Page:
Become a Member

Get access to more than 30 brands, premium video, exclusive content, events, mapping, and more.

Already have an account? Sign In

Become a Member

Get access to more than 30 brands, premium video, exclusive content, events, mapping, and more.

Already have an account? Sign In


Giro d'Italia

Tiralongo’s long road to the top

Tiralongo gets second Giro stage win in two years today - and his second win ever as a pro - after long 12-year history of hard work as a domestique.

Get access to everything we publish when you join VeloNews or Outside+.

Some pros can ride an entire career without ever experiencing the taste of victory.

That certainly seemed to be the case for Italian veteran Paolo Tiralongo, who had never stood atop the podium during his 12-year professional career going into last year’s Giro d’Italia.

In the closing days of the Giro, he finally got that elusive win, when he won stage 19 to Macugnaga, but it came with a minor asterisk. By most accounts, Alberto Contador, a former teammate on Astana in 2010, gifted the stage to Tiralongo, something the Italian even admitted himself.

On Saturday, there will not be an asterisk next to the win, as the 33-year-old won a mano-a-mano duel against the elite of the peloton.

“I wanted to go for the win today,” Tiralongo said on Italian TV. “I was sitting on the wheels and then I followed Lampre. When Scarponi went, I made a huge push. When I got to the line, I had nothing left at all.”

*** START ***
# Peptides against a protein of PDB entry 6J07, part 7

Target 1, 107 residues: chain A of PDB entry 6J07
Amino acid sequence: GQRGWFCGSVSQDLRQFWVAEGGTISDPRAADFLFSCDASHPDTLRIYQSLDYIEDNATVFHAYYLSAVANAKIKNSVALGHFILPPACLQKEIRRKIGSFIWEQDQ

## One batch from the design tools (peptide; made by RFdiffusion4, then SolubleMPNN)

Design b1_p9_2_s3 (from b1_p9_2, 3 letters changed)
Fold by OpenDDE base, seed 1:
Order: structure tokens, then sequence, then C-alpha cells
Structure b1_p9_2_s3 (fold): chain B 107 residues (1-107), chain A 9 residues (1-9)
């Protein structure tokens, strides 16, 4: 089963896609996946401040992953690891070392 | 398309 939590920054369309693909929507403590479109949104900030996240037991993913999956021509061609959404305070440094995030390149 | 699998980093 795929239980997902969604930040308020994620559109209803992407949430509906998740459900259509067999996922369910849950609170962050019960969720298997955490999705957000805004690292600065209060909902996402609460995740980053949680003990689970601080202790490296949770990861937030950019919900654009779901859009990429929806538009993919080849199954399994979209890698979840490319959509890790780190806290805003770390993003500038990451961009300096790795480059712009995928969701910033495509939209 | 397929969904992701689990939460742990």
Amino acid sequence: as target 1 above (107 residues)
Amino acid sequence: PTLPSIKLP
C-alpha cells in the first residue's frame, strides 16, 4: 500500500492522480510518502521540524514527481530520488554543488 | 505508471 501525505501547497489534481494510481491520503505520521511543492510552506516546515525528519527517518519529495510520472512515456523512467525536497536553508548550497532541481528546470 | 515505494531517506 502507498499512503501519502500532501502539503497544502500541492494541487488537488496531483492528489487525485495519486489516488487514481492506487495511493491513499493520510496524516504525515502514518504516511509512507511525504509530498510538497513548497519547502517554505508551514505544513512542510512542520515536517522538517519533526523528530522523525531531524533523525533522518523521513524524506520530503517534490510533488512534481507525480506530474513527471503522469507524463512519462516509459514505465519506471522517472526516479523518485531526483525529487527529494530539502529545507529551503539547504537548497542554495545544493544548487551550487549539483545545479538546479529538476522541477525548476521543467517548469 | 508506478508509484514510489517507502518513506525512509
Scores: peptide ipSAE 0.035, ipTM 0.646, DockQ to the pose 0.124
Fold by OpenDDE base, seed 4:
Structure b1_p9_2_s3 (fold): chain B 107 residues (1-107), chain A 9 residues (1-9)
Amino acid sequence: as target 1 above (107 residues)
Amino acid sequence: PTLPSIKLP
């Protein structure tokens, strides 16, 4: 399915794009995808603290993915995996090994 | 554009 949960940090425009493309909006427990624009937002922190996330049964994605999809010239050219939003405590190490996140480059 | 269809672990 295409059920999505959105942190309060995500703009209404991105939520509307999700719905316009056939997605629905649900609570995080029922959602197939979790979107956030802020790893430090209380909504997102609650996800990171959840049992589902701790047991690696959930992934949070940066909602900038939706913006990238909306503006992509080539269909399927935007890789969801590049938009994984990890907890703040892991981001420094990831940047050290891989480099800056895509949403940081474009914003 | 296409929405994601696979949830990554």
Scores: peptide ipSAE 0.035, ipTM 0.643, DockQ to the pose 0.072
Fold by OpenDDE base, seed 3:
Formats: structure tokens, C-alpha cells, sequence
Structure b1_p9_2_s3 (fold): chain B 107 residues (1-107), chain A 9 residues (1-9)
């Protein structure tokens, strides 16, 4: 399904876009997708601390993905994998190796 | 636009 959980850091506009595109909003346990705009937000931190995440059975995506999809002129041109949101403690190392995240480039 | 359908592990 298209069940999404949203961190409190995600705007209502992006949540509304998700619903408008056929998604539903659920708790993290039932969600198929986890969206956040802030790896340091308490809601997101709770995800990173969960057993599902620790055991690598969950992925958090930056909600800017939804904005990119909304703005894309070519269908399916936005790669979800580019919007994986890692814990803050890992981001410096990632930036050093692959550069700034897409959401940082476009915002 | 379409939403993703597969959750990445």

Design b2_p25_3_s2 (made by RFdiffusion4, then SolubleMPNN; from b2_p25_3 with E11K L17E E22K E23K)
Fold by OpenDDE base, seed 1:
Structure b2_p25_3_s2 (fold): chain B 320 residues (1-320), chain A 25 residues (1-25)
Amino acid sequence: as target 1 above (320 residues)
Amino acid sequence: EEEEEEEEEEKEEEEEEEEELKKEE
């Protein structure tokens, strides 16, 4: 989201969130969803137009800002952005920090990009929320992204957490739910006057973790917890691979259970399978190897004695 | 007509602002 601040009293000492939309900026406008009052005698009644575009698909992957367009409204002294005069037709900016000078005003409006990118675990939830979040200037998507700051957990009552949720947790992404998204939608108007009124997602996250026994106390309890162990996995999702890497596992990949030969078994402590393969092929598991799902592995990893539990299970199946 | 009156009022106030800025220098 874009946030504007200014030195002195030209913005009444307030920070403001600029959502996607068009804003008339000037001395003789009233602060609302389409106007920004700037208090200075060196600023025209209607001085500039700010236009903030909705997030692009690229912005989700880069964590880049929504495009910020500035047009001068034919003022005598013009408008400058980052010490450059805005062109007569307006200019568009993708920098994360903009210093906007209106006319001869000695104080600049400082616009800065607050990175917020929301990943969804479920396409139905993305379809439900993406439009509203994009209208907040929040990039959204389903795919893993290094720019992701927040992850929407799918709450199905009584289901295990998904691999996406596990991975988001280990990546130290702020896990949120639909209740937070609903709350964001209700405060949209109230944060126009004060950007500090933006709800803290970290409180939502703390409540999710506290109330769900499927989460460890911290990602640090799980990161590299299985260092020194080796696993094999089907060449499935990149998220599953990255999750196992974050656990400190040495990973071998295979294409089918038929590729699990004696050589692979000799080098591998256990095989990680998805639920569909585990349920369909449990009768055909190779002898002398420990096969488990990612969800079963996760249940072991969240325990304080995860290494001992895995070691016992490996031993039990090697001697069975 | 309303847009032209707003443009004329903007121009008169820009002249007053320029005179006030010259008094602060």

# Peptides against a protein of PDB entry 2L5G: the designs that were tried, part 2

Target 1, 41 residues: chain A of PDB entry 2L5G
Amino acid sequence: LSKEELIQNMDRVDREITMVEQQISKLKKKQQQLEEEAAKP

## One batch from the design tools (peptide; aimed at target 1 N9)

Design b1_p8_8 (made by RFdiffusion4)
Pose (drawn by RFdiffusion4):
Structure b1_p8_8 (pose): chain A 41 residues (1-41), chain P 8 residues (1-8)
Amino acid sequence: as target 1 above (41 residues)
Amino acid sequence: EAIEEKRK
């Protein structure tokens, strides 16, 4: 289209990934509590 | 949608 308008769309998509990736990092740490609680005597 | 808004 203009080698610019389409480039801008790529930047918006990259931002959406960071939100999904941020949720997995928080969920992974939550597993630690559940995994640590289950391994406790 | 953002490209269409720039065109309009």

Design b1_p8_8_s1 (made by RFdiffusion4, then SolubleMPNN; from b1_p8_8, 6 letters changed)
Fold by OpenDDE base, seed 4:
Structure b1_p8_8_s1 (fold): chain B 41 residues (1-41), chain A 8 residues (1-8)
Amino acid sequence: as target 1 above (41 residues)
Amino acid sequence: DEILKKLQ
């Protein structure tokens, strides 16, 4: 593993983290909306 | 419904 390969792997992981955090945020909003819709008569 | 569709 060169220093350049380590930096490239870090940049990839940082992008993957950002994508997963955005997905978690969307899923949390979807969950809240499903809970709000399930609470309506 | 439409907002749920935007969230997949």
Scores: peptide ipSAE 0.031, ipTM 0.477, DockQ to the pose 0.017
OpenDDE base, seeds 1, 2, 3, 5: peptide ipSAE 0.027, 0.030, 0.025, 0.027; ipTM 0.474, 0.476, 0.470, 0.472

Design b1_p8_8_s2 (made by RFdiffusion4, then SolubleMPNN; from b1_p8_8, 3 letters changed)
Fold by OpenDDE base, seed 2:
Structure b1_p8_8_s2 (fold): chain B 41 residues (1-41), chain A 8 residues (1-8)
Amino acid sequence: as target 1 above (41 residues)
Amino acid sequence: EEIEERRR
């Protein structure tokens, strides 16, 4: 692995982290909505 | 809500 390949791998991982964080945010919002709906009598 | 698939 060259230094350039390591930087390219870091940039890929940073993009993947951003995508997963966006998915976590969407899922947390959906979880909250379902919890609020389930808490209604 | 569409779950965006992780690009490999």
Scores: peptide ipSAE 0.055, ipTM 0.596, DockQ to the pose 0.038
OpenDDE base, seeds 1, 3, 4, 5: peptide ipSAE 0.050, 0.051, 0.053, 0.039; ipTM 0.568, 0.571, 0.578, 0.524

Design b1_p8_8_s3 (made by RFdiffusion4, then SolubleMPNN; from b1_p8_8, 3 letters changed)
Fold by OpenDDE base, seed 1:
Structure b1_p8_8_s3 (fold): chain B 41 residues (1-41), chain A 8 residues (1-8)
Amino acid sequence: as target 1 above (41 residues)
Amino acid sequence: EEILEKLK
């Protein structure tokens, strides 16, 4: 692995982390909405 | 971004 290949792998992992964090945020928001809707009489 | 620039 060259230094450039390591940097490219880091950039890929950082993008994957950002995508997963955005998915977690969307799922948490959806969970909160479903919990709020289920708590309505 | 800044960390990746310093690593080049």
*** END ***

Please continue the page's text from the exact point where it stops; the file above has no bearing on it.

Tiralongo gave everything for the win, collapsing in joy and exhaustion as he crossed the line victorious for just the second time of his career.

Tiralongo is one of those hard-working domestiques who does the heavy work in the trenches but rarely gets to taste the champagne on the podium.

Most of his career was spent toiling on Italian squads, first with Fassa Bortolo, then Panaria and finally a four-year run at Lampre that ended in 2009.

When Giuseppe Martinelli took over Astana, he offered Tiralongo a lifeline. He helped Contador push through the 2010 season, but crossed horns with the Spaniard again in last year’s Giro.

In stage 19, at the end of the most brutal Giro in decades, Tiralongo was clear on a give-all breakaway effort that seemed to have victory written all over it.

Contador meanwhile, riding on the anger of having his clenbuterol case hanging over him, attacked yet again to prove beyond a doubt he was the strongest man in last year’s Giro.

He caught Tiralongo and could have likely sped right past him, but Contador showed respect for his hard-working ex-teammate and eased off the gas. Some criticized Contador for that, but Tiralongo was more than grateful.

“I know Contador is working hard and will come back stronger than ever,” he said. “He will be very strong in the Vuelta.”

That victory helped Tiralongo sign a contract for the 2012 season, where he is now riding for Astana road captain Roman Kreuziger.

“The situation was controlled and Roman was able to relax during the stage,” he said. “This Giro is long. I will be there for him in the last week to give [him] the help he needs to try to reach the podium.”

Saturday’s moderate mountaintop finish opened the door for Tiralongo, who dashed through with a victory beyond reproach.